This Many People Need to Get Vaccinated to End COVID, NIH Director Says
Without this percentage getting vaccinated, COVID could "go on and on."
With the first COVID vaccine shots being administered on Dec. 14, the U.S. has taken a significant step towards ending COVID, but it's not over yet. Health experts have warned that if not enough people get the vaccine, it could prove to be much less effective in stopping the pandemic. Francis Collins, MD, director of the U.S. National Institutes of Health (NIH), just warned that if not enough people get vaccinated, the pandemic could drag on. According to Collins, health experts believe that 70 to 80 percent of Americans will need to get the vaccine in order for COVID to end.
While Collins was on NBC's Meet the Press on Dec. 13, he agreed with host Chuck Todd that we might have a real "hurdle in front of us" to get 70 to 80 percent of the population vaccinated due to misinformation and mistrust about the vaccine. "This is a source of great concern for all of us, and I would like to plead to people who are listening to this this morning to really hit the reset button on whatever they think they knew about this vaccine that might cause them to be so skeptical," Collins said, before laying out the reasons Americans should trust the vaccine. Read on for further insight into vaccine rollout, and for more essential guidance, You Shouldn't Do This Right After Getting a COVID Vaccine, Expert Warns.
If 70 to 80 percent of Americans get vaccinated, we could get rid of COVID by June.
When Todd asked Collins if we'd still be including masks as stocking stuffers next Christmas, Collins replied with a confident, "I don't think so." However, he noted that, "It's going to depend on the American public quite a bit in terms of whether people are willing to take part in this immunization plan."
Collins said once 70 to 80 percent of Americans are immune to COVID, "this virus will basically give up, and it'll be gone, and we think we can get there by June or so for almost all of the 330 million Americans who are interested in getting this vaccine. But if only half of them do so, this could go on and on and on." And for more vaccine news, These Are the Only People Who Shouldn't Get the COVID Vaccine.
Many Americans are concerned the vaccine was rushed despite evidence to the contrary.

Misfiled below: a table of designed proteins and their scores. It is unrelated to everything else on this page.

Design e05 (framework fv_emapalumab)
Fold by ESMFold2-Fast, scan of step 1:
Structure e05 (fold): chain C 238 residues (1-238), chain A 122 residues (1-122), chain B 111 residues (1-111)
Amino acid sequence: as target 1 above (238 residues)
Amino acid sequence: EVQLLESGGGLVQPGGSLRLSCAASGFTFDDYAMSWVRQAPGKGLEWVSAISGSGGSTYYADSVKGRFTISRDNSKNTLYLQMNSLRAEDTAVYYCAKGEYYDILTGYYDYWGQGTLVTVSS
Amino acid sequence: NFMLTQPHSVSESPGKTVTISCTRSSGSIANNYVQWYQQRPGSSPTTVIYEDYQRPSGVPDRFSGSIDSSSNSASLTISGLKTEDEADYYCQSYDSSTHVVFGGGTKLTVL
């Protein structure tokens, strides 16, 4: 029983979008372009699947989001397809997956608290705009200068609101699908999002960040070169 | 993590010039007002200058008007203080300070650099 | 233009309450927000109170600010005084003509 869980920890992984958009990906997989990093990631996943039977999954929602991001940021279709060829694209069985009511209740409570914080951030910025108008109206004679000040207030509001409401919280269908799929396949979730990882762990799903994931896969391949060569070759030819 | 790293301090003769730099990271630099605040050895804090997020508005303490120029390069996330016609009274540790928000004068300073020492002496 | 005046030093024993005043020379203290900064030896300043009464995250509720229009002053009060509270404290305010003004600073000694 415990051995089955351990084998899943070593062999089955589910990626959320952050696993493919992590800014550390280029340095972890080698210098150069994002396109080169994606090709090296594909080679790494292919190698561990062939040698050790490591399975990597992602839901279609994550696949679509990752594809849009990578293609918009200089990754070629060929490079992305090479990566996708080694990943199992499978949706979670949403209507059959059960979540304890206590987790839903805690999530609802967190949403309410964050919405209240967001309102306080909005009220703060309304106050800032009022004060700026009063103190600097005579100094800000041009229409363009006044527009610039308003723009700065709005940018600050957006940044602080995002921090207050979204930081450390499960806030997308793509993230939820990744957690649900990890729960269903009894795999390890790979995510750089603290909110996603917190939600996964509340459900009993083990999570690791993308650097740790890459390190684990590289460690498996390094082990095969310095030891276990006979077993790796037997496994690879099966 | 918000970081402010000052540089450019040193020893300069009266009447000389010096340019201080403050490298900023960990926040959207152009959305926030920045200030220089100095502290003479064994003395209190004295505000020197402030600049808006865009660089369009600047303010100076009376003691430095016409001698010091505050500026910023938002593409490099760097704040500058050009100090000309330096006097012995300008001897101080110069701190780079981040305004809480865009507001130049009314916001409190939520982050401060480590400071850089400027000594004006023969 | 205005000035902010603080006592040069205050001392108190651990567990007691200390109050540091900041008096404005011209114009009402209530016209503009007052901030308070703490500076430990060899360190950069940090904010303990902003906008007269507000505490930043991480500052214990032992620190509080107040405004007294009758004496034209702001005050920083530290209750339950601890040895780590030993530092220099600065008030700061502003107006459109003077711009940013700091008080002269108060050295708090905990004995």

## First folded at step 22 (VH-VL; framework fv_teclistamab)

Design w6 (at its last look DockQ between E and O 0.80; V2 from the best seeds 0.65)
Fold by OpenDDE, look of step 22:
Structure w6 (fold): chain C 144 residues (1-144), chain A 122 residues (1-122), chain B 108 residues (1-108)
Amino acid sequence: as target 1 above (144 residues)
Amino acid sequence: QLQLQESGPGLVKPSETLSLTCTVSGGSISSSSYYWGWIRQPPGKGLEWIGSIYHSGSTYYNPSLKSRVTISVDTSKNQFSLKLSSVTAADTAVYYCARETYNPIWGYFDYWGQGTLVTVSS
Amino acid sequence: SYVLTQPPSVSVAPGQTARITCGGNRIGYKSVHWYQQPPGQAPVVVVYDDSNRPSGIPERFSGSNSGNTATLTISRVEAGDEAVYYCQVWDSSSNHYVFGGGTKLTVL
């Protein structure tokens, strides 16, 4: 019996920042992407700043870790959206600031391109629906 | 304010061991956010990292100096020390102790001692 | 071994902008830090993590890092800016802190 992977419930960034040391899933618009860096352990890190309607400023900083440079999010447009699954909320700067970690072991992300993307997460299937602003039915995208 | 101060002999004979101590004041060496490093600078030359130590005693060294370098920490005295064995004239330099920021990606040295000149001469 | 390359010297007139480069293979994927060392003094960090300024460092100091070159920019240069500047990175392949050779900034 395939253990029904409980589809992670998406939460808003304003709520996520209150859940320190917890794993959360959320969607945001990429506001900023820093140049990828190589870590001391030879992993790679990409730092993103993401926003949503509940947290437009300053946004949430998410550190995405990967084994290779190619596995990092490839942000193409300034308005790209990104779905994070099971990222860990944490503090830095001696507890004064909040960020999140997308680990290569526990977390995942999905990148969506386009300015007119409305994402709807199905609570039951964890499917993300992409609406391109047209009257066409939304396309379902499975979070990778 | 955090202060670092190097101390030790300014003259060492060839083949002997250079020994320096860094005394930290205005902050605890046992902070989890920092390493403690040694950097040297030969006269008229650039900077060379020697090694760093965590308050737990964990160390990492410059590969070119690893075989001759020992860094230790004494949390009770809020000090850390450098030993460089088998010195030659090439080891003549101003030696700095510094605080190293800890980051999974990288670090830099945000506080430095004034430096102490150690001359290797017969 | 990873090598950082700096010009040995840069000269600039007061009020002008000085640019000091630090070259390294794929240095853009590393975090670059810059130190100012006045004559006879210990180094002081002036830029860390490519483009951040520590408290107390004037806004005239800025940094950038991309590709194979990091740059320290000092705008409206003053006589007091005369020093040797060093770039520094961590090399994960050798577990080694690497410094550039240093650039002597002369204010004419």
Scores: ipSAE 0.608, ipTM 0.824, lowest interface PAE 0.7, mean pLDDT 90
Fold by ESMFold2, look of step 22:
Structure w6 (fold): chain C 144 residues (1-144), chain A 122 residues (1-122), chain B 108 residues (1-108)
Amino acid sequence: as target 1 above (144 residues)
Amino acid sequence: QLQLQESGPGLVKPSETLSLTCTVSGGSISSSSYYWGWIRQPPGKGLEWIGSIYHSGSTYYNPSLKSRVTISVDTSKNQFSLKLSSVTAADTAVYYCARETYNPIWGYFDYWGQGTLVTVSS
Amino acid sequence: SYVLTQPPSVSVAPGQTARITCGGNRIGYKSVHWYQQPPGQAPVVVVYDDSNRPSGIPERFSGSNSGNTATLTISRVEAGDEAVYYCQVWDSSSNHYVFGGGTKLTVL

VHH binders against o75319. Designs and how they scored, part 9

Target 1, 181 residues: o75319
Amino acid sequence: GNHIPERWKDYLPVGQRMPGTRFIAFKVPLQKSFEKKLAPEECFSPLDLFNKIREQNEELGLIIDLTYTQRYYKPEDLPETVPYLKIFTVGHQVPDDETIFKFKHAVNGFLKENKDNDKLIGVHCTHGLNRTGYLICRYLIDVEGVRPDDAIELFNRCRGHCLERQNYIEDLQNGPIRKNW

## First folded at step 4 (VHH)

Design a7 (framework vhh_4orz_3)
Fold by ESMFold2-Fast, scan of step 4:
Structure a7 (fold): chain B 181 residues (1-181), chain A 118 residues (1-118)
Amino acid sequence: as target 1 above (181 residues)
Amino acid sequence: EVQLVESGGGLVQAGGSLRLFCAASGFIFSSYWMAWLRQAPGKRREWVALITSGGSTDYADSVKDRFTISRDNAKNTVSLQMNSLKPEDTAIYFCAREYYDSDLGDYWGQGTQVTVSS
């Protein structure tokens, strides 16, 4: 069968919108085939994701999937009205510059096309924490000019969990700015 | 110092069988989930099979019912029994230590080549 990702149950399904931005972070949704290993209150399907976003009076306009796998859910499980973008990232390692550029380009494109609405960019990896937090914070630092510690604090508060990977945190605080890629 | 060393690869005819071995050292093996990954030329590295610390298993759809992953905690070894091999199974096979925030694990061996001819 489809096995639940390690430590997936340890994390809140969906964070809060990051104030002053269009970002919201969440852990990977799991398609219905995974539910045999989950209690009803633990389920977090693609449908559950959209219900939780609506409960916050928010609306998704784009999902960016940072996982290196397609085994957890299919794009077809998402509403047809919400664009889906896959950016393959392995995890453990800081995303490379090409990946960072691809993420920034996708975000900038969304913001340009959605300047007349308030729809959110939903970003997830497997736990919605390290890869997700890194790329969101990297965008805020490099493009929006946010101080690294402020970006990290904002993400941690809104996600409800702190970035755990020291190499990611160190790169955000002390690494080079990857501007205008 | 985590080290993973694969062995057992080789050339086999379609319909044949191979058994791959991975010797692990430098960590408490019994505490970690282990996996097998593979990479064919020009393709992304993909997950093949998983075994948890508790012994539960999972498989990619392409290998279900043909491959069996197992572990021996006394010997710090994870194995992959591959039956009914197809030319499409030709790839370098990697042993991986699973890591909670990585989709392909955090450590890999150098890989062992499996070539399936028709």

Collins believes part of the vaccine skepticism comes from too many Americans believing the vaccine was rushed. However, the rigorous process the vaccine went through leaves little room for carelessness, he says.
"These vaccines were designed [and] tested in phase one and then phase two and then very large phase three studies—44,000 people in the Pfizer trial," Collins said. "Then this careful analysis by objective scientists who are the only ones who first get to see the unblinded data, then it goes to the FDA, then it's reviewed in a public setting." And for more up-to-date information, sign up for our daily newsletter.
The data from the vaccine development process is available for everyone to view.
Before Americans pass judgment, Collins suggests they take a look at all of the data and details of the vaccine's safety and efficacy, which has been made public.
"I think all reasonable people—if they had the chance to sort of put the noise aside, disregard all those terrible conspiracy theories—would look at this and say, 'I want this for my family. I want it for myself,'" Collins said. And to make sure you're staying healthy, If You Have These 2 Subtle Symptoms, There's a Good Chance You Have COVID.
The COVID vaccine has received an unprecedented level of scrutiny.
Collins says the COVID vaccine has been put through more scrupulous analysis than most vaccines, which just makes it more trustworthy in his book.
"I think there have been few—if any—vaccines that have ever been subjected to this level of scrutiny," he said. "This was based upon scientific decision making of the most rigorous sort." And if you're worried about getting sick before you're vaccinated, This Is How to Tell If Your Cough Is COVID, Doctors Say.